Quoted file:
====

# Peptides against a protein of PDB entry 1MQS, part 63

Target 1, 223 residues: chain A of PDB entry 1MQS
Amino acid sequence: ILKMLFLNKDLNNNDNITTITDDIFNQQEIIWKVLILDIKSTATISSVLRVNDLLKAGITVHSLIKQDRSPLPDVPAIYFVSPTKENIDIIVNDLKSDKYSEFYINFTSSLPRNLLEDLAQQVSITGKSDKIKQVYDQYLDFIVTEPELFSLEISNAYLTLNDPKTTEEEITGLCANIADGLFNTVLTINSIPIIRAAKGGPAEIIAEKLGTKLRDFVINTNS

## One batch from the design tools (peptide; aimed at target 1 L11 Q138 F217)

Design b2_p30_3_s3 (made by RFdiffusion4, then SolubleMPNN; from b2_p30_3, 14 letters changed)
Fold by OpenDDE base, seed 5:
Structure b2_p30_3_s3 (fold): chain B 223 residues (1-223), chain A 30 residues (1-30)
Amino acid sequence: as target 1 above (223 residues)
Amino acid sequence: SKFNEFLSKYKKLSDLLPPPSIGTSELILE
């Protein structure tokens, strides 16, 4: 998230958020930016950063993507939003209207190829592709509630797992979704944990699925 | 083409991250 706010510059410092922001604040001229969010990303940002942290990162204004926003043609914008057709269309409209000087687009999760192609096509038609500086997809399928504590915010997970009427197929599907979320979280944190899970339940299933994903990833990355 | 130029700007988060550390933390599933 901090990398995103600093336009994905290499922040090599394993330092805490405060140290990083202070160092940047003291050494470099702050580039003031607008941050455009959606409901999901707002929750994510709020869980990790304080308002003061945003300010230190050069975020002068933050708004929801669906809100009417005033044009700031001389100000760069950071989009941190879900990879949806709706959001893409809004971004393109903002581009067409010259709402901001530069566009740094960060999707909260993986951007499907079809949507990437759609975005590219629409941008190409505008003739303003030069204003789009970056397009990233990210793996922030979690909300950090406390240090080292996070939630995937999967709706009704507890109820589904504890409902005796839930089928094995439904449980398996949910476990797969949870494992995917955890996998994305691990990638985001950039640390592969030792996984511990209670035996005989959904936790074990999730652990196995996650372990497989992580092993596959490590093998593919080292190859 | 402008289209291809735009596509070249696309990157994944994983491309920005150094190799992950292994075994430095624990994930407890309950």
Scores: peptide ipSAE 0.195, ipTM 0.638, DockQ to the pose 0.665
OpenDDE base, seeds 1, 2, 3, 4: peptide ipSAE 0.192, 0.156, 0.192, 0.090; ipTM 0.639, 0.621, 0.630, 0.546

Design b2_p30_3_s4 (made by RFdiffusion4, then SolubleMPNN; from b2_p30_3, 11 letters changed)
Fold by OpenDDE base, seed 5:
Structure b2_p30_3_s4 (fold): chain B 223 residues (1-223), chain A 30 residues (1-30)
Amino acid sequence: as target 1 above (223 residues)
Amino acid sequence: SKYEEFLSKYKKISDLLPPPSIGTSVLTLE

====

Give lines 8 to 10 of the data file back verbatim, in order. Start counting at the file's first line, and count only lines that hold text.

Amino acid sequence: as target 1 above (223 residues)
Amino acid sequence: SKFNEFLSKYKKLSDLLPPPSIGTSELILE
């Protein structure tokens, strides 16, 4: 998230958020930016950063993507939003209207190829592709509630797992979704944990699925 | 083409991250 706010510059410092922001604040001229969010990303940002942290990162204004926003043609914008057709269309409209000087687009999760192609096509038609500086997809399928504590915010997970009427197929599907979320979280944190899970339940299933994903990833990355 | 130029700007988060550390933390599933 901090990398995103600093336009994905290499922040090599394993330092805490405060140290990083202070160092940047003291050494470099702050580039003031607008941050455009959606409901999901707002929750994510709020869980990790304080308002003061945003300010230190050069975020002068933050708004929801669906809100009417005033044009700031001389100000760069950071989009941190879900990879949806709706959001893409809004971004393109903002581009067409010259709402901001530069566009740094960060999707909260993986951007499907079809949507990437759609975005590219629409941008190409505008003739303003030069204003789009970056397009990233990210793996922030979690909300950090406390240090080292996070939630995937999967709706009704507890109820589904504890409902005796839930089928094995439904449980398996949910476990797969949870494992995917955890996998994305691990990638985001950039640390592969030792996984511990209670035996005989959904936790074990999730652990196995996650372990497989992580092993596959490590093998593919080292190859 | 402008289209291809735009596509070249696309990157994944994983491309920005150094190799992950292994075994430095624990994930407890309950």